Clean Truck Strategy to Protect Clean Air Moves Forward

News Release

May 6, 2022 - Statewide News - Agencies finalize roadmap for acceleration of adoption of clean trucks in Colorado

Denver — The Polis administration’s plan to encourage the adoption of zero-emission medium- and heavy-duty trucks, which could reduce greenhouse gas emissions from these vehicles by at least 45% in Colorado by 2050, has been finalized after extensive public input.

The Clean Truck Strategy is a joint effort of the Colorado Energy Office, the Colorado Department of Transportation, and the Air Pollution Control Division of the Colorado Department of Public Health & Environment.

The strategy is part of a package of initiatives undertaken by Gov. Jared Polis and the Polis administration to improve air quality, reduce emissions and save people and small businesses money.

“Colorado has enormous opportunities to reduce pollution and improve quality of life by transitioning from diesel to zero-emission trucks and buses,” said Will Toor, executive director of the Colorado Energy Office. “This strategic plan creates a framework for achieving big things through investment, collaboration and regulation.”

Medium- and heavy-duty vehicles include semi trucks, school buses, snow plows, delivery vans, large pick-up trucks and many different vehicle types in between. These are the vehicles that bring Colorado kids to school, deliver food to our local grocery stores, plow our streets, repair our critical infrastructure, power our businesses and do hundreds of other critical jobs for our lives and economy. Unfortunately, medium- and heavy-duty vehicles are also the second-largest source of greenhouse gas emissions in the transportation sector, contributing 22% of on-road greenhouse gas emissions despite being less than 10% of all Colorado vehicles.

Using input from multiple public meetings, stakeholder groups and the Colorado Medium- and Heavy-Duty Vehicle Study, the agencies developed a draft strategy to accelerate clean truck adoption in the state that recognized the increasing importance of freight to the economy. From the summer of 2020 through April, the state received 120 comments. The finalized strategy addresses a number of these comments through edits or adoption of suggestions.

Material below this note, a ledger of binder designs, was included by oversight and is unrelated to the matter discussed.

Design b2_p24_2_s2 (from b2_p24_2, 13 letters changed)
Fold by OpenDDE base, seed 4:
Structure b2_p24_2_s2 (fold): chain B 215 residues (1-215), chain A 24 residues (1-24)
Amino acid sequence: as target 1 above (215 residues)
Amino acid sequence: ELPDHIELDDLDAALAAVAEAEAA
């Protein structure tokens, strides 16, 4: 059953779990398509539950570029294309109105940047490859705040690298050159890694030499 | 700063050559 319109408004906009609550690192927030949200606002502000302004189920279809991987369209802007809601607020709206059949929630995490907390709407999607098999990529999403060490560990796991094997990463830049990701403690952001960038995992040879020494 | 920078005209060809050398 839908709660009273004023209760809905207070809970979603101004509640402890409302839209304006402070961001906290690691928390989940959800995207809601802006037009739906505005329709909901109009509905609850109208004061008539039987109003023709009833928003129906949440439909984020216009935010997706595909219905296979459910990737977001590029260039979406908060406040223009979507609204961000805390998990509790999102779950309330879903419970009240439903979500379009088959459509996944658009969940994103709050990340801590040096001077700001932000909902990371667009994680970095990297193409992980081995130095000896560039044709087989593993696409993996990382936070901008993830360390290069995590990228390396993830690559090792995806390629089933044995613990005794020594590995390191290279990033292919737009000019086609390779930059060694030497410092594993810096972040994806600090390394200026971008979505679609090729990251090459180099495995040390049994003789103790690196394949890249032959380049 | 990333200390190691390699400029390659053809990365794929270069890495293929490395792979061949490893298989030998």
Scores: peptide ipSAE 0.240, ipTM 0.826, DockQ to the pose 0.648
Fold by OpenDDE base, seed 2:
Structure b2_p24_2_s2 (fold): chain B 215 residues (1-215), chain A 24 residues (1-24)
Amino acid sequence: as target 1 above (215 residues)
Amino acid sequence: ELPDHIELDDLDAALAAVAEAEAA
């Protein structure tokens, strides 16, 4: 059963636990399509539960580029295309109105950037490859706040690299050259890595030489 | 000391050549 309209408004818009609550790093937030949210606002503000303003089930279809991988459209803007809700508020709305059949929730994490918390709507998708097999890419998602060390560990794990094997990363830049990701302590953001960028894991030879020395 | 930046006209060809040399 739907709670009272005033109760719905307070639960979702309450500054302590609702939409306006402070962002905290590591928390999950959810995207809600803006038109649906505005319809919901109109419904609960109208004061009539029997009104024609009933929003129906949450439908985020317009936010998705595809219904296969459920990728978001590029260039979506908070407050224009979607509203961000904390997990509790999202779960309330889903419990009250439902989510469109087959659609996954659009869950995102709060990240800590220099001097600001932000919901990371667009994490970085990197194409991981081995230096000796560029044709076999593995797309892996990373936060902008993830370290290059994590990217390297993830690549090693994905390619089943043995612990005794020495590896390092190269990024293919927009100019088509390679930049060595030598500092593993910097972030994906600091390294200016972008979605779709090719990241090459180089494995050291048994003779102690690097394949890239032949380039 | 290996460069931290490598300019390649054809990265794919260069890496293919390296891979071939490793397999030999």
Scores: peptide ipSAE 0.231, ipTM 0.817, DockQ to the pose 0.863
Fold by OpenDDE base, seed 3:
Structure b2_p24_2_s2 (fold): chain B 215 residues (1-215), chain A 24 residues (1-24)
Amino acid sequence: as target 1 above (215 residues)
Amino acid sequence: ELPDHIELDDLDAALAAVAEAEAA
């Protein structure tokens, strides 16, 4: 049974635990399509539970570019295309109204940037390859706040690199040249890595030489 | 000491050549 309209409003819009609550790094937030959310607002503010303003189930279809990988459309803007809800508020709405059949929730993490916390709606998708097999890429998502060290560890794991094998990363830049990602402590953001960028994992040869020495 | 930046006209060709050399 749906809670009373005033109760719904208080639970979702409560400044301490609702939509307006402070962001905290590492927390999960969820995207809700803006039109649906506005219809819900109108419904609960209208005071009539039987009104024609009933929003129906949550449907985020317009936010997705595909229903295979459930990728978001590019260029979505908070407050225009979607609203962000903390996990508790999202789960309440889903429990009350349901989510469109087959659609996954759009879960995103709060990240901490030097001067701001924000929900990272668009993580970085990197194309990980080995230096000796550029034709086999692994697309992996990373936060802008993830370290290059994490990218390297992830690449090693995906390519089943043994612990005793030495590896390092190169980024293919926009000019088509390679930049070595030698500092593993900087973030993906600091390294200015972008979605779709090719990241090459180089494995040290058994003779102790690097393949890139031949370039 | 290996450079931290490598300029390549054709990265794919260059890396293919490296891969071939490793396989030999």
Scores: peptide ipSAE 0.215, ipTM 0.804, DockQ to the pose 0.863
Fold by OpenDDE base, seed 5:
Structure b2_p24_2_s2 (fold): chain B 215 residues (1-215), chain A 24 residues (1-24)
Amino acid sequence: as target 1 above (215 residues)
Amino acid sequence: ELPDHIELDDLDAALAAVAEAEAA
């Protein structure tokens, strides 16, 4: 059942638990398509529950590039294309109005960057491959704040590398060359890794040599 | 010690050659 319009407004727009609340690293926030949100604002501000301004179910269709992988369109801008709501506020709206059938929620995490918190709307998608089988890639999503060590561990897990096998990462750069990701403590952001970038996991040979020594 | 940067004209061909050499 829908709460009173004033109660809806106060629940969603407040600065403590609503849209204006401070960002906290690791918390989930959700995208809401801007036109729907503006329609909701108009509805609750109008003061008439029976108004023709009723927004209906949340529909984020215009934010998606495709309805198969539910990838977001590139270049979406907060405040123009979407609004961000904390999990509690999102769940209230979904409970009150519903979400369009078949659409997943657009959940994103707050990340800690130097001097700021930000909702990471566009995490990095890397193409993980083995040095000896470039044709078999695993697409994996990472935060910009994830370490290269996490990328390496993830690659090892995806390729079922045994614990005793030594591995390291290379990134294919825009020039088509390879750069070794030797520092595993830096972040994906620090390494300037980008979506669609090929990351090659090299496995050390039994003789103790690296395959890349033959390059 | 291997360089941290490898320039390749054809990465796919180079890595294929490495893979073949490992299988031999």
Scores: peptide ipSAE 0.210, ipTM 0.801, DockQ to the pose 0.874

The strategy will help fight climate change, improve air quality and especially help communities disproportionately impacted by transportation pollution emissions. The Medium- and Heavy-Duty Vehicle Study found that owners of medium- and heavy-duty trucks, most of whom are small businesses, could save an estimated $5.8 billion by 2050 from reduced vehicle maintenance costs and fuel cost savings by switching to zero-emission vehicles.

The Medium- and Heavy-Duty Vehicle Study also found that if Colorado pursues an accelerated transition to medium- and heavy-duty zero-emission vehicles, it could reduce medium- and heavy-duty truck greenhouse gas emissions by 45% to 59%, reduce nitrogen oxide emissions 54% to 93% and reduce particulate matter emissions 53% to 68% below 2005 levels by 2050.

Key elements of the Clean Truck Strategy include:

  • A vision statement focused on delivering an “efficient, affordable, and equitable large-scale transition of Colorado’s medium- and heavy-duty vehicle sector to zero emission technologies,” with a particular focus on ensuring the transition prioritizes improving air quality for those who have historically been most burdened by medium- and heavy-duty vehicle pollution.